Pfizer is highly unlikely to pursue any mega-mergers but will continue to look at bolt-on acquisitions and more research alliances, according to chief executive Ian Read.

Speaking at the JP Morgan Global Healthcare Conference in San Francisco, Mr Read said "I'm very disinclined to be looking at the possibility of another mega-acquisition". This marks a major switch in strategy for the firm which has established itself as the world's largest drugmaker over the last decade after buying Wyeth (in 2009), Pharmacia (in 2003) and Warner-Lambert (in 2000).

He said "we're only going to do bolt-on acquisitions or licensing deals that make sense financially," adding that “you never say never, but we have all the science we need and we have the geographic breadth". He also highlighted five drugs that will drive growth in the near term - the pneumococcal vaccine Prevnar 13, the lung cancer drug Xalkori (crizotinib), axitinib for advanced kidney cancer, tofacitinib for rheumatoid arthritis and the anti-clotting drug Eliquis (apixaban), partnered with Bristol-Myers Squibb.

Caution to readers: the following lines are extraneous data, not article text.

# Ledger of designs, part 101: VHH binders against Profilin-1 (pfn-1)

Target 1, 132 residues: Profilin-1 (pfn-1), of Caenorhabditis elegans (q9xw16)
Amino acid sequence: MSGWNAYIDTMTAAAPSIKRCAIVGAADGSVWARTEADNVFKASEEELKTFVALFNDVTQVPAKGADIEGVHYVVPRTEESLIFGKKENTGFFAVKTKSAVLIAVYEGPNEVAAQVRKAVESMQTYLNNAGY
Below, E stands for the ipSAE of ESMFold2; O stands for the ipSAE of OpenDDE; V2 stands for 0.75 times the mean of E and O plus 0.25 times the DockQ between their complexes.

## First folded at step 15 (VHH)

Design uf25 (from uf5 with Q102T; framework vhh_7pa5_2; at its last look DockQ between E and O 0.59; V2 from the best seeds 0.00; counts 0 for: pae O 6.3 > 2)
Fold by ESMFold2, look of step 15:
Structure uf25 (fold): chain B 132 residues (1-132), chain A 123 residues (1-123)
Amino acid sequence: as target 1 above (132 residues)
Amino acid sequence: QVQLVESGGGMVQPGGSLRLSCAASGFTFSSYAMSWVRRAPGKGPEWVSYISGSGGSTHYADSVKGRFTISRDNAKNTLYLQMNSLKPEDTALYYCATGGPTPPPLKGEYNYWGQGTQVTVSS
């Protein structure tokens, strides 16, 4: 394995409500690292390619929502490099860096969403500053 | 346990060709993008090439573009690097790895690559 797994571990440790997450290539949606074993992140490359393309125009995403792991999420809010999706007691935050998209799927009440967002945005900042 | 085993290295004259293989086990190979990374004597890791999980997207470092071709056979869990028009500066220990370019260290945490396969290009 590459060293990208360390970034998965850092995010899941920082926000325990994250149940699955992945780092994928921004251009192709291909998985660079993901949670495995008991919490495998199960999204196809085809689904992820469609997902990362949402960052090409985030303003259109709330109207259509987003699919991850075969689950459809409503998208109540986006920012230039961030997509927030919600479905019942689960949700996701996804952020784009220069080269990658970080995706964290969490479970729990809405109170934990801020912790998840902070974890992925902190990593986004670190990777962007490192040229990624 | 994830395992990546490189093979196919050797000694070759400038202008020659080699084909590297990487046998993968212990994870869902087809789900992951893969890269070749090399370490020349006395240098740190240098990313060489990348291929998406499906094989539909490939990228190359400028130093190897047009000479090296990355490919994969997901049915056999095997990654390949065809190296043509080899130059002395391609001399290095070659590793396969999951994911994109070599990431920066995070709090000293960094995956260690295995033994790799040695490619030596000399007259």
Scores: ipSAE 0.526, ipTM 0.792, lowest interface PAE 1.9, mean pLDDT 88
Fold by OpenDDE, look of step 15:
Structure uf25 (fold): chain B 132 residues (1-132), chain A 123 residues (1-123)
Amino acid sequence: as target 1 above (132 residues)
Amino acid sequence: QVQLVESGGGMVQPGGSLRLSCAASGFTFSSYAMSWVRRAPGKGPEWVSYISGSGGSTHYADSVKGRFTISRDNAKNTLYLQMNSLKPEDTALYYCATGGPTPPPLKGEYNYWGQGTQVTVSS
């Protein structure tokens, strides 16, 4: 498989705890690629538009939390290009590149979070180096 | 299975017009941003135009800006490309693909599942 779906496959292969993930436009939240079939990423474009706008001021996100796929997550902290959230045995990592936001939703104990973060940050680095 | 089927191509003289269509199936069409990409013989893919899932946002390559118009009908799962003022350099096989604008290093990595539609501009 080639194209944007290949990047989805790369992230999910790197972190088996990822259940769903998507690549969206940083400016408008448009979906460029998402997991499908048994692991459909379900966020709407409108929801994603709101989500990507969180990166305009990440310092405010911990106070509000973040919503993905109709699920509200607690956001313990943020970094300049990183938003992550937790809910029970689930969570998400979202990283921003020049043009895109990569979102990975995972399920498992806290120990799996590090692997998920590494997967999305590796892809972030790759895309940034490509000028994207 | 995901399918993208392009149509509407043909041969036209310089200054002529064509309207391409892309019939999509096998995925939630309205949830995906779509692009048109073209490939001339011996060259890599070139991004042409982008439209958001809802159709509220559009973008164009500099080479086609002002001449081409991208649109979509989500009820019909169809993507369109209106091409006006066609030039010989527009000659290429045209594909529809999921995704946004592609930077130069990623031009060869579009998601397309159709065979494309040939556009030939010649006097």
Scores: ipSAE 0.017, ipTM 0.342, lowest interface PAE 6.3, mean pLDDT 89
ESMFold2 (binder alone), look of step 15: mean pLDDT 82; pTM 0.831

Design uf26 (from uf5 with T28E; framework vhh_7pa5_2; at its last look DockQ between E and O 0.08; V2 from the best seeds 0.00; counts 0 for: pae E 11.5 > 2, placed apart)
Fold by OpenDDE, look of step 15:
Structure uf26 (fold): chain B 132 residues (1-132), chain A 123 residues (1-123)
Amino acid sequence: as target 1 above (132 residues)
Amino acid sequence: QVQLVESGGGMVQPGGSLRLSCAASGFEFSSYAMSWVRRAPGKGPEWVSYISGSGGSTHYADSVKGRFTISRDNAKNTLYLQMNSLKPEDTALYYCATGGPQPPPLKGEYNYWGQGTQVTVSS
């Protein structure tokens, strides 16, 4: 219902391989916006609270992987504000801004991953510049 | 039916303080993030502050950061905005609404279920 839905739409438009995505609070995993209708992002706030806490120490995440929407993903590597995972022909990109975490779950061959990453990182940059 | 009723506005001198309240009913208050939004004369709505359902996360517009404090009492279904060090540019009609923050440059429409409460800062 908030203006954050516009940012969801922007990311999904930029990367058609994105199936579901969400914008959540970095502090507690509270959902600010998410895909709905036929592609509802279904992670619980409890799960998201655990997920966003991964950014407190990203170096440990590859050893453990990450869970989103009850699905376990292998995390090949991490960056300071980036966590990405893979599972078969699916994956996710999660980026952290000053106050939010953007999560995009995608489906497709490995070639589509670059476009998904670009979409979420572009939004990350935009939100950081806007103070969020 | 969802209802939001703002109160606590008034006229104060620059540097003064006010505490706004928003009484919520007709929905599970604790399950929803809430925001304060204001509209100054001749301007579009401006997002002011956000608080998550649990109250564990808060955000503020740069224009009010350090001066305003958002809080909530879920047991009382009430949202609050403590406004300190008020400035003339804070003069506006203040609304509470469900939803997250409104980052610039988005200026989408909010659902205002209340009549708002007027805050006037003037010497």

In terms of prioritising the R&D portfolio, Mr Read noted that the company has terminated over 90 pre-proof-of-concept programmes. Pfizer has been creating "a smaller, more flexible cost base", he said and its chief scientific officers are now "operating with increased cost transparency and accountability for a greater proportion of the total spend".

When asked how plans to spin off or sell Pfizer's animal health and nutrition businesses are progressing, the CEO said “it is on track and we are happy with the way it is going". Mr Read claimed that “they are great businesses, but they have a value that can be better explored outside Pfizer".